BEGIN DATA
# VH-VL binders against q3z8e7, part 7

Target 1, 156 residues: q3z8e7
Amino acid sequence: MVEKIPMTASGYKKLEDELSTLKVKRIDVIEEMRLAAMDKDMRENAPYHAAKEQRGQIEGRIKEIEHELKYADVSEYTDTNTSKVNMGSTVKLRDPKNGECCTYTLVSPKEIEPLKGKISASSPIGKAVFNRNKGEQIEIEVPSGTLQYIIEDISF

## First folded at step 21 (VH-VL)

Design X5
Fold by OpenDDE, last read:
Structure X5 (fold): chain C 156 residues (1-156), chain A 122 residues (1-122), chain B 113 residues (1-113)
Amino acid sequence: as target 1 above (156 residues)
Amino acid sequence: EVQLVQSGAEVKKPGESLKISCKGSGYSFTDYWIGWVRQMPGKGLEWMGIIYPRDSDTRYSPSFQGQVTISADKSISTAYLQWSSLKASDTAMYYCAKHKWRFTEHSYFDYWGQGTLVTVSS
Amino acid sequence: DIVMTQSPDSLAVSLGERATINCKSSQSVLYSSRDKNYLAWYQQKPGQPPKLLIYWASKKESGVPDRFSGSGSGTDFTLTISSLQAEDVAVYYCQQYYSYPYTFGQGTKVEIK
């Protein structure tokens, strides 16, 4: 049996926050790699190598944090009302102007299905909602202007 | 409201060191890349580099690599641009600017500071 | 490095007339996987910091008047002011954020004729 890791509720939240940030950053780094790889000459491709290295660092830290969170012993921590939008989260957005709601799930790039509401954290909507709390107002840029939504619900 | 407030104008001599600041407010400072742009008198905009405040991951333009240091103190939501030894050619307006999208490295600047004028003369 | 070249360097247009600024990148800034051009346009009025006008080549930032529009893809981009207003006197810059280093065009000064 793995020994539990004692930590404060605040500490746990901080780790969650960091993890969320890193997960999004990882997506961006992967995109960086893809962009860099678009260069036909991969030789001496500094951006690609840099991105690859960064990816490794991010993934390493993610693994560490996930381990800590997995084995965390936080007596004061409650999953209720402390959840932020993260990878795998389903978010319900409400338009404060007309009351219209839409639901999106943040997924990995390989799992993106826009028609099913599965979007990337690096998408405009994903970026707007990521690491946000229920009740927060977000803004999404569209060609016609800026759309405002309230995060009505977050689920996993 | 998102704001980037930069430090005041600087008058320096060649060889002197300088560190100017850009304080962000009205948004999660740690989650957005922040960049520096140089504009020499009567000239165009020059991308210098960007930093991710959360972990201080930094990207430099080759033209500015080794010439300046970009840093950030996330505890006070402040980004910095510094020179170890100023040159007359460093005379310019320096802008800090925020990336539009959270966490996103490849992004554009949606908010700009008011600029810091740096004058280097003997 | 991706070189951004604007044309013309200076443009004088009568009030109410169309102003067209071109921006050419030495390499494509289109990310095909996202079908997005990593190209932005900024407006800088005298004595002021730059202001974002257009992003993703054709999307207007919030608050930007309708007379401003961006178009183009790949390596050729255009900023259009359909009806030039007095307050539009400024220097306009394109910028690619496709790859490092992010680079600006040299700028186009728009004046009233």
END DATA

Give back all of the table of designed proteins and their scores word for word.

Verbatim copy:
# VH-VL binders against q3z8e7, part 7

Target 1, 156 residues: q3z8e7
Amino acid sequence: MVEKIPMTASGYKKLEDELSTLKVKRIDVIEEMRLAAMDKDMRENAPYHAAKEQRGQIEGRIKEIEHELKYADVSEYTDTNTSKVNMGSTVKLRDPKNGECCTYTLVSPKEIEPLKGKISASSPIGKAVFNRNKGEQIEIEVPSGTLQYIIEDISF

## First folded at step 21 (VH-VL)

Design X5
Fold by OpenDDE, last read:
Structure X5 (fold): chain C 156 residues (1-156), chain A 122 residues (1-122), chain B 113 residues (1-113)
Amino acid sequence: as target 1 above (156 residues)
Amino acid sequence: EVQLVQSGAEVKKPGESLKISCKGSGYSFTDYWIGWVRQMPGKGLEWMGIIYPRDSDTRYSPSFQGQVTISADKSISTAYLQWSSLKASDTAMYYCAKHKWRFTEHSYFDYWGQGTLVTVSS
Amino acid sequence: DIVMTQSPDSLAVSLGERATINCKSSQSVLYSSRDKNYLAWYQQKPGQPPKLLIYWASKKESGVPDRFSGSGSGTDFTLTISSLQAEDVAVYYCQQYYSYPYTFGQGTKVEIK
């Protein structure tokens, strides 16, 4: 049996926050790699190598944090009302102007299905909602202007 | 409201060191890349580099690599641009600017500071 | 490095007339996987910091008047002011954020004729 890791509720939240940030950053780094790889000459491709290295660092830290969170012993921590939008989260957005709601799930790039509401954290909507709390107002840029939504619900 | 407030104008001599600041407010400072742009008198905009405040991951333009240091103190939501030894050619307006999208490295600047004028003369 | 070249360097247009600024990148800034051009346009009025006008080549930032529009893809981009207003006197810059280093065009000064 793995020994539990004692930590404060605040500490746990901080780790969650960091993890969320890193997960999004990882997506961006992967995109960086893809962009860099678009260069036909991969030789001496500094951006690609840099991105690859960064990816490794991010993934390493993610693994560490996930381990800590997995084995965390936080007596004061409650999953209720402390959840932020993260990878795998389903978010319900409400338009404060007309009351219209839409639901999106943040997924990995390989799992993106826009028609099913599965979007990337690096998408405009994903970026707007990521690491946000229920009740927060977000803004999404569209060609016609800026759309405002309230995060009505977050689920996993 | 998102704001980037930069430090005041600087008058320096060649060889002197300088560190100017850009304080962000009205948004999660740690989650957005922040960049520096140089504009020499009567000239165009020059991308210098960007930093991710959360972990201080930094990207430099080759033209500015080794010439300046970009840093950030996330505890006070402040980004910095510094020179170890100023040159007359460093005379310019320096802008800090925020990336539009959270966490996103490849992004554009949606908010700009008011600029810091740096004058280097003997 | 991706070189951004604007044309013309200076443009004088009568009030109410169309102003067209071109921006050419030495390499494509289109990310095909996202079908997005990593190209932005900024407006800088005298004595002021730059202001974002257009992003993703054709999307207007919030608050930007309708007379401003961006178009183009790949390596050729255009900023259009359909009806030039007095307050539009400024220097306009394109910028690619496709790859490092992010680079600006040299700028186009728009004046009233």